Hopkins said hospitals had been able to discharge patients “faster” due to Omicron being milder than previous variants but that, with around 15,500 people in hospital last week, the NHS remains under “a lot of pressure”, with some trusts “unable to do much of their elective care”, a situation exacerbated by staff absences.



Hi all, I’m taking over for the next hour or so, if there’s anything you’d like to flag feel free to contact me on Twitter @JedySays or via email.


Prof Linda Bauld, a professor of public health at the University of Edinburgh and chief social policy adviser to the Scottish government, has said Omicron cases appear to be “stabilising”, PA reports.

She told BBC Breakfast on Saturday:

The cases, if we look at them, are going down by over 20%. In fact, yesterday I think was the last day, the first day for a while we’ve had less than 100,000 cases so things seem to moving in the right direction.

However, she added that the number of patients in hospitals was still “very high” and will need to wait for an accurate picture.

Prof Bauld explained that while there had been a rise in Covid deaths in the last week, the figure was a “lagging indicator” and hoped they would continue to decline.

She said:

I think we’ve got more data this week that suggests more optimism, and let’s hope, as we continue, that trajectory will be consistent and we can feel we’ve got through what’s been a really, really tough period.



Dr Chris Smith, a consultant virologist and lecturer based at Cambridge University, said current coronavirus data gives him “great cause for optimism”, PA Media reports.

Smith told BBC Breakfast:

The number of people who are going into intensive care or are on mechanical ventilation beds is actually dropping. It has remained flat.

Now that could be because Omicron hasn’t had a chance to bite yet and there will be an uptick later.

On the other hand, it may be that we are following the trajectory of South Africa, which we seem to be so far, which is they saw a much fewer translation of hospital cases into intensive care beds cases. So let’s hope that carries on.

This gives me great cause for optimism because I think we are getting to a point now where thanks to vaccination, where 96% of the country we’re told now have antibodies against the coronavirus, thanks to vaccinations thanks to infection rate reinforcing our immunity we are getting to a point where the population have sufficient immunity that we can fend off the infection when we get it much better than we could previously.

So we don’t see that strong connection of cases turning into consequences.


A judge prepares to cage a pigeon prior to the process of selecting the ‘Best In Show’ during the 50th anniversary edition of the annual British Homing World ‘Show of the Year’ held in Blackpool, north west England. Although cancelled last year due to the Covid pandemic, it is the UK’s biggest gathering of pigeon fanciers; attracting up to 15,000 visitors to see the showing and judging of over 2,000 of the country’s best homing pigeons. Photograph: Oli Scarff/AFP/Getty Images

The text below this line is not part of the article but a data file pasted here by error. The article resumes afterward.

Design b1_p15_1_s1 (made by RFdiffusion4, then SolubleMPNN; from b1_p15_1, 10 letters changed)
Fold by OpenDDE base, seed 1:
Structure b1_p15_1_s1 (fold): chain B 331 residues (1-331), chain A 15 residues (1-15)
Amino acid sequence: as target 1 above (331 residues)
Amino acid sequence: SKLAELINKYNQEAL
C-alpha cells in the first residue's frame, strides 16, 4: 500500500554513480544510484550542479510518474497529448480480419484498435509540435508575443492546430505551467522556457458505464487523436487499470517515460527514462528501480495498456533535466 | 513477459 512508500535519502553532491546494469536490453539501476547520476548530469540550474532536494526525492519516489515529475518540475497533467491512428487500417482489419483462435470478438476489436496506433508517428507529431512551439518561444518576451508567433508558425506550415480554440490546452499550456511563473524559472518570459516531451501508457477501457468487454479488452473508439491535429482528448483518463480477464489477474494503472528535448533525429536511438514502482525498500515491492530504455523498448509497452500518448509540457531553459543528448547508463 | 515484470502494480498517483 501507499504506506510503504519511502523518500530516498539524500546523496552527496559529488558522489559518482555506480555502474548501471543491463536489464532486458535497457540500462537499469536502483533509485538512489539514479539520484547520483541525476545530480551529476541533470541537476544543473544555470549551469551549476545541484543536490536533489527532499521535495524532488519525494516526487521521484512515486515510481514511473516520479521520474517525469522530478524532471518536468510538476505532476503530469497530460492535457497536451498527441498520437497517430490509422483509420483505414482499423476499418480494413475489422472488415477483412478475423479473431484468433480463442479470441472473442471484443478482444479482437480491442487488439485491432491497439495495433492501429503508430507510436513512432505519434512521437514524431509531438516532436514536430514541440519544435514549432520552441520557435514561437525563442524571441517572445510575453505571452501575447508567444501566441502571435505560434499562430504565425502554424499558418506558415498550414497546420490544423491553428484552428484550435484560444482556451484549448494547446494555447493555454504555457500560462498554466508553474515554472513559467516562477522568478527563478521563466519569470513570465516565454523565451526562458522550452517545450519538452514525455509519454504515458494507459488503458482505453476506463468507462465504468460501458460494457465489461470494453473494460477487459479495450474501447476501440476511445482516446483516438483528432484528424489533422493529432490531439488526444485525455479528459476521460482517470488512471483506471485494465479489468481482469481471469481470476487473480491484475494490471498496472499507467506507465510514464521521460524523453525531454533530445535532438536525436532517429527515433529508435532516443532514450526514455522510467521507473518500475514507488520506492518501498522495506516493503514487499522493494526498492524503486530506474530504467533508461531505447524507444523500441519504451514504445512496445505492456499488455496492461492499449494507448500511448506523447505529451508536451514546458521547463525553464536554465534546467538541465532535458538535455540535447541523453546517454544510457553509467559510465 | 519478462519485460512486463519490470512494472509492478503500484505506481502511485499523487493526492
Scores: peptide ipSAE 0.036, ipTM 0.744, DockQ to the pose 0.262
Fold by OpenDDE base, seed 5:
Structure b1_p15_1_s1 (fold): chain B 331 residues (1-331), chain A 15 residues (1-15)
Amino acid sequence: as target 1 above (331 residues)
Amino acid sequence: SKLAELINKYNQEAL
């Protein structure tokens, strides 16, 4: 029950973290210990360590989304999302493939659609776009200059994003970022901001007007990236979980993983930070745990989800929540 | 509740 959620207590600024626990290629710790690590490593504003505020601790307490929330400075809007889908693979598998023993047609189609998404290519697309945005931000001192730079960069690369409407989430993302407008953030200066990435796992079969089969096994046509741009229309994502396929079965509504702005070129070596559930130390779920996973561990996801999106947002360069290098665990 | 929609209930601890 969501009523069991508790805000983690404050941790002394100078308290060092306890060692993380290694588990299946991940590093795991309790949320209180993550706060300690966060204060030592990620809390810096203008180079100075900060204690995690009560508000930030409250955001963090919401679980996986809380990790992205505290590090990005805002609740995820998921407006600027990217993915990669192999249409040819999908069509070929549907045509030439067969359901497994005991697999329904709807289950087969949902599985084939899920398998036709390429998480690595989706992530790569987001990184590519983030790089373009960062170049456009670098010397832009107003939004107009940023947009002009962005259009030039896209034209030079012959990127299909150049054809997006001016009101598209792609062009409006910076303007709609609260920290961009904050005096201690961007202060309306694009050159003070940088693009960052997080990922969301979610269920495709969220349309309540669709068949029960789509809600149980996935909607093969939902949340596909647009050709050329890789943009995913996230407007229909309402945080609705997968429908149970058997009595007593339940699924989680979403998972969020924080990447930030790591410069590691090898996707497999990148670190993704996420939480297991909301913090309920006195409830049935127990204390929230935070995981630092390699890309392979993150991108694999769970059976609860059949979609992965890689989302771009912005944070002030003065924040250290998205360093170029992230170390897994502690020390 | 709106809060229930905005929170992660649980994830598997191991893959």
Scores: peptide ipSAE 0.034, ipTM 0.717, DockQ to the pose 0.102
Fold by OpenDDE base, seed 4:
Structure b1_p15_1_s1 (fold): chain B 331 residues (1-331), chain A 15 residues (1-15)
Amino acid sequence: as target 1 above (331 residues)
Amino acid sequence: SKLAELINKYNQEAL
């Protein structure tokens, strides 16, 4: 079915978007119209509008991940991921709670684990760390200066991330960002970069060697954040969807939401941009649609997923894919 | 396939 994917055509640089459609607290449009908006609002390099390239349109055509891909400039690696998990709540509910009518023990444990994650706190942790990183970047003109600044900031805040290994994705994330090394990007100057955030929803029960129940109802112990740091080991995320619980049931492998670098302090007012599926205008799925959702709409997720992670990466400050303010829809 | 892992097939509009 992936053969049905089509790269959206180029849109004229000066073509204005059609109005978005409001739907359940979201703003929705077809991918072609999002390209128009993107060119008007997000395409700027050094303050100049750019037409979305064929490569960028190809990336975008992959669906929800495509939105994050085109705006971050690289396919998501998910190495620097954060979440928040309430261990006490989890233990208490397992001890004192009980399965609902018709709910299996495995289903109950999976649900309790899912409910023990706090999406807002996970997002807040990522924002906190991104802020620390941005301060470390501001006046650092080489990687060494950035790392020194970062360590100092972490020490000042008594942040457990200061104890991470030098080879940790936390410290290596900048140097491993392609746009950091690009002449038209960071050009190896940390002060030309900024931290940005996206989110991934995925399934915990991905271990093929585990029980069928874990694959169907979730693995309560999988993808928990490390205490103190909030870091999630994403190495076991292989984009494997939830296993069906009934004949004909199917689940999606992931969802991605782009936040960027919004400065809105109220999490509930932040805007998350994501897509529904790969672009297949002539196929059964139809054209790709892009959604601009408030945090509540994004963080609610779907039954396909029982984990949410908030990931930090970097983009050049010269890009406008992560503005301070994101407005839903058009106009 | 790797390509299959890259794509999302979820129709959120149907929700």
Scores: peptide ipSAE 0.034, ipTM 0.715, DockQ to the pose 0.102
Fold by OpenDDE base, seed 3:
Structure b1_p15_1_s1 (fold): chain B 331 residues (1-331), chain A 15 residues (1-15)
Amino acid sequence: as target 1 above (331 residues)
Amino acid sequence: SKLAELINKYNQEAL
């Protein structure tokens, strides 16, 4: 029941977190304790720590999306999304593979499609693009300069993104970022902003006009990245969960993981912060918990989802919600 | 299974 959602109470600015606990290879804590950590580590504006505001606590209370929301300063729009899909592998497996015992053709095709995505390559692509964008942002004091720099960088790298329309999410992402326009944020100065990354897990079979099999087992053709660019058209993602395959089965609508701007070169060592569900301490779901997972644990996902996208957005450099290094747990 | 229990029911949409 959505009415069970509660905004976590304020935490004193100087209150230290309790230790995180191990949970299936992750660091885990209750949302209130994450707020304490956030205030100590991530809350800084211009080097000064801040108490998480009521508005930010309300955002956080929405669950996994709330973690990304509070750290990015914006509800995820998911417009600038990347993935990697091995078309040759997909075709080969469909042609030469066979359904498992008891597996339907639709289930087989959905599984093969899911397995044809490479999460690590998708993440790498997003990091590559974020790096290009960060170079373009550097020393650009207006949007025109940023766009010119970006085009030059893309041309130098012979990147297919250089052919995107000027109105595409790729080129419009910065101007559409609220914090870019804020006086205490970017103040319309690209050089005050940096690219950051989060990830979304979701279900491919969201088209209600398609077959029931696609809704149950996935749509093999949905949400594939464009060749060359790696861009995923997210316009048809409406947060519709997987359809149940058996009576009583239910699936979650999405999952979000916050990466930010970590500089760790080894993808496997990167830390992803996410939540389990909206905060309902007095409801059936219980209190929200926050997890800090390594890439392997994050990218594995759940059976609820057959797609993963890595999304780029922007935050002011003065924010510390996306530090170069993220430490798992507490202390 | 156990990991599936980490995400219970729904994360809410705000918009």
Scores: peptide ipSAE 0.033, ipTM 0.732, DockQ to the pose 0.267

If it is a political truism that a cabinet is all smiles when the ruling party is well ahead in the polls, it is equally the case that nothing highlights ministerial ambitions more than a vulnerable prime minister, write Peter Walker and Heather Stewart.

With Boris Johnson on the ropes over lockdown party allegations, all eyes are now on his cabinet colleagues and other senior Tories.

Most have offered him lukewarm support – so far. But will any break cover over the weekend, particularly if there are any new revelations?

From Rishi Sunak to Michael Gove, the Guardian looks at the senior Tories to watch: Which of Johnson’s colleagues will be first to publicly withdraw support?


The southern Chinese city of Zhuhai suspended public bus routes on Saturday after announcing it had detected at least seven cases of the Omicron variant and warning residents not to leave the city, AFP reports.

The coastal city of Zhuhai, which borders the gambling hub Macau, said late on Friday that Omicron had been detected in one mildly ill and six asymptomatic patients, after launching mass testing due to a case in a neighbouring city.

China is battling a spate of coronavirus outbreaks, including several from the highly transmissible Omicron variant, as the country steps up vigilance against the virus ahead of the Beijing Winter Olympics next month.

Millions of people across the country have been ordered to stay at home in recent weeks, with scores of domestic flights cancelled and factories shut down.

Zhuhai officials have asked residents to avoid leaving the city “unless necessary”, with those who are required to show negative Covid test results within the past 24 hours.

The city had launched mass testing for its population of 2.4 million people on Friday after a Covid case was detected in neighbouring Zhongshan earlier in the week.

Businesses including beauty salons, card rooms, gyms and cinemas were ordered to close on Thursday, with officials announcing the suspension of public bus routes in parts of the city.

China has kept Covid cases relatively low throughout the pandemic with its zero-tolerance strategy of immediately ordering mass testing and strict lockdowns when infections are detected.

But the fast-spreading Omicron has tested that strategy in recent weeks, appearing in the port city of Tianjin close to Beijing before spreading to the central city of Anyang.

National Health Commission spokesman Mi Feng told reporters on Saturday that the country faced a “twofold challenge” from both the Delta and Omicron variants.

He warned that regions that had not yet seen outbreaks “must not relax” their prevention measures and “strengthen risk auditing”.

The country reported 104 domestically transmitted Covid cases on Saturday.